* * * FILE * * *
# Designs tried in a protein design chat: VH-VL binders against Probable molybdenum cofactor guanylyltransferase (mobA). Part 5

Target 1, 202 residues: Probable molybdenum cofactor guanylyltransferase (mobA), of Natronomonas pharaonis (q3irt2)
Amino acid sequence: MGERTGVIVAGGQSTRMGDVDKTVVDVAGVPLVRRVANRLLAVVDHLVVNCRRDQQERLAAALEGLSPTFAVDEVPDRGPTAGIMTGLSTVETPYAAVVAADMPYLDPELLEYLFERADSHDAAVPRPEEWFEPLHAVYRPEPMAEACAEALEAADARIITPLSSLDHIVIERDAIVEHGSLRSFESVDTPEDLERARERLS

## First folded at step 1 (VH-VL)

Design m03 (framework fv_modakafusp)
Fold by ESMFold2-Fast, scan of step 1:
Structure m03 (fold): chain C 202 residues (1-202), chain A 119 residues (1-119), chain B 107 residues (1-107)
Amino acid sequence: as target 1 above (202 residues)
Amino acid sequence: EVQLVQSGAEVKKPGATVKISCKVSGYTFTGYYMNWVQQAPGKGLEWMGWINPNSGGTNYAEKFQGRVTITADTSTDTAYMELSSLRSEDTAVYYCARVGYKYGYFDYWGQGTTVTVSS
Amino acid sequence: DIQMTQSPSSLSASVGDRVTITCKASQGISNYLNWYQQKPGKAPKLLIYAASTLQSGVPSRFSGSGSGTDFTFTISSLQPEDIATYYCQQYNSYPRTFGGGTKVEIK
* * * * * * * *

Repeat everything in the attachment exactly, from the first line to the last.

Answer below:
# Designs tried in a protein design chat: VH-VL binders against Probable molybdenum cofactor guanylyltransferase (mobA). Part 5

Target 1, 202 residues: Probable molybdenum cofactor guanylyltransferase (mobA), of Natronomonas pharaonis (q3irt2)
Amino acid sequence: MGERTGVIVAGGQSTRMGDVDKTVVDVAGVPLVRRVANRLLAVVDHLVVNCRRDQQERLAAALEGLSPTFAVDEVPDRGPTAGIMTGLSTVETPYAAVVAADMPYLDPELLEYLFERADSHDAAVPRPEEWFEPLHAVYRPEPMAEACAEALEAADARIITPLSSLDHIVIERDAIVEHGSLRSFESVDTPEDLERARERLS

## First folded at step 1 (VH-VL)

Design m03 (framework fv_modakafusp)
Fold by ESMFold2-Fast, scan of step 1:
Structure m03 (fold): chain C 202 residues (1-202), chain A 119 residues (1-119), chain B 107 residues (1-107)
Amino acid sequence: as target 1 above (202 residues)
Amino acid sequence: EVQLVQSGAEVKKPGATVKISCKVSGYTFTGYYMNWVQQAPGKGLEWMGWINPNSGGTNYAEKFQGRVTITADTSTDTAYMELSSLRSEDTAVYYCARVGYKYGYFDYWGQGTTVTVSS
Amino acid sequence: DIQMTQSPSSLSASVGDRVTITCKASQGISNYLNWYQQKPGKAPKLLIYAASTLQSGVPSRFSGSGSGTDFTFTISSLQPEDIATYYCQQYNSYPRTFGGGTKVEIK